TED Conversations

Farokh Shahabi Nezhad

CEO & Co-Founder at Idearun, TEDxTehran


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Is there any way to prevent religious debates from turning into a big fight?

People discuss lots of things, politics, sports, anything
But when they discuss religious opinions, most of the time, they get all angry and try to win even with fight.
why is that? why that can't be a normal subject?
and more important, How can we prevent this?


Closing Statement from Farokh Shahabi Nezhad

Tnx everyone for their replies. I enjoyed learning from different aspect for this problem.

I can only conclude this : Don't argue with someone unless they are open minded and ready to be changed and challenged.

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    Feb 18 2013: Many religious leaders have long ago manage to convince their followers that to even entertain the ideas of another leader is a slight to them. This effectively reduce debate to a war of words with the intended result being the total destruction of your opponent.
    A true debate should a process of purifying ones belief by bringing the experiences of a fellow human(S) to the table for consideration. In this scenario all participators in the event should leave the table wiser than when they arrived.. .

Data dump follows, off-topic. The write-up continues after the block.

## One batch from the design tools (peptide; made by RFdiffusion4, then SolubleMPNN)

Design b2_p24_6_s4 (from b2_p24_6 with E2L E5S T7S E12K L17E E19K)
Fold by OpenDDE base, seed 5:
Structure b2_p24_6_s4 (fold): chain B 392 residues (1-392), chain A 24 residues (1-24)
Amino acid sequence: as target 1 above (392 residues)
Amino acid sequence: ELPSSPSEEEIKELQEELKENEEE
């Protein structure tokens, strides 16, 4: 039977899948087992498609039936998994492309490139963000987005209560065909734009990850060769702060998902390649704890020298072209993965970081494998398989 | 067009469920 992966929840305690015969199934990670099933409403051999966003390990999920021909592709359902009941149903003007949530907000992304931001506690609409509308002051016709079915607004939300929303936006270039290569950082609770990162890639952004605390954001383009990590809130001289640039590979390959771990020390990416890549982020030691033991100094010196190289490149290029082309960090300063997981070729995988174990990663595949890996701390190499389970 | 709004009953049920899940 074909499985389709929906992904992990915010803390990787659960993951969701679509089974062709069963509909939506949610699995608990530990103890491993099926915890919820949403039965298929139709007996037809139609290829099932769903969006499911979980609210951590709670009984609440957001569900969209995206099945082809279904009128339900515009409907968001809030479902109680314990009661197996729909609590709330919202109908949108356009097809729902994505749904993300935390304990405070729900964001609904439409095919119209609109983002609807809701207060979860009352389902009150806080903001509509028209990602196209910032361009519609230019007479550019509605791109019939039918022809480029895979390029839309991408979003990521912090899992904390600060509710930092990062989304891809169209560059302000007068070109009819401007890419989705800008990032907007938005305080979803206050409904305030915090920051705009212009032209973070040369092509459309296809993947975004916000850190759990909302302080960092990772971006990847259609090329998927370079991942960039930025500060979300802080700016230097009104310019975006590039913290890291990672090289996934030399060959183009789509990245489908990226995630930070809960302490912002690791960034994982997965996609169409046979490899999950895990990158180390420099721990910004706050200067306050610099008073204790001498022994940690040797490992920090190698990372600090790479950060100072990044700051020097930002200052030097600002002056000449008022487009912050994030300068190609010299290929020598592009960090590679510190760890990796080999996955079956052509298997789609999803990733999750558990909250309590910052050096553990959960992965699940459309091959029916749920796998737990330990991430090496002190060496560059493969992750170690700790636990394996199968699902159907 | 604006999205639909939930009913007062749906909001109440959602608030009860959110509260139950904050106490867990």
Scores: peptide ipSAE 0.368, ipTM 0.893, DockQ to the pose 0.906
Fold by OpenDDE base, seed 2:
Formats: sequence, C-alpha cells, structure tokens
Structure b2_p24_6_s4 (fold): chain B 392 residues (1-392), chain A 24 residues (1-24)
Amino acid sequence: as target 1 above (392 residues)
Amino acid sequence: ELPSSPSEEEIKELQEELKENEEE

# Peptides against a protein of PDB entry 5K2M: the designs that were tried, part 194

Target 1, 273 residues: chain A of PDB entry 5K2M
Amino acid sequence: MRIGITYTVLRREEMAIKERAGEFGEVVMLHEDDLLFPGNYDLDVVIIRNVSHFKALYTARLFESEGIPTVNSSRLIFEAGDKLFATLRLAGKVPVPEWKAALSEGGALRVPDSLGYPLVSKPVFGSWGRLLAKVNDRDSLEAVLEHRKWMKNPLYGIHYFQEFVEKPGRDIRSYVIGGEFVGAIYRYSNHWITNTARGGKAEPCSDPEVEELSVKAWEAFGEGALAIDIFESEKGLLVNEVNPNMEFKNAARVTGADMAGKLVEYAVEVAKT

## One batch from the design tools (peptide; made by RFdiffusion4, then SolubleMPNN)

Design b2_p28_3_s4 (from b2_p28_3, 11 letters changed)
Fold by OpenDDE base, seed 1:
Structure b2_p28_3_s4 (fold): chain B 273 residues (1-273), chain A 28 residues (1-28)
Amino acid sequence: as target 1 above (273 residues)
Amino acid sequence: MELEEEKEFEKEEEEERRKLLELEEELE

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      Feb 20 2013: "I would never expect a single human to apprise me of the sum total of all possible human experiences; Why then would I expect a single "NDE" human to summarize all NDEs for me ?"

      I agree: It would be imprudent, as experiences here in the world we see, and in the worlds we don't see are infinitely diverse, and unpredictable.

      Nevertheless, NDE's are becoming fairly commonplace--as are accounts of them--now that medical science has advanced sufficiently to revive those who might have passed on before these advances.

      "On the other hand,nor should I discount any honest persons experience for the sole reason that it is unique or estranged to my own experiences."

      That, too, is prudent. Given my own life experiences which are bizarre enough, I'm loathe to dismiss any claims, without first exposing them to exhaustive scrutiny.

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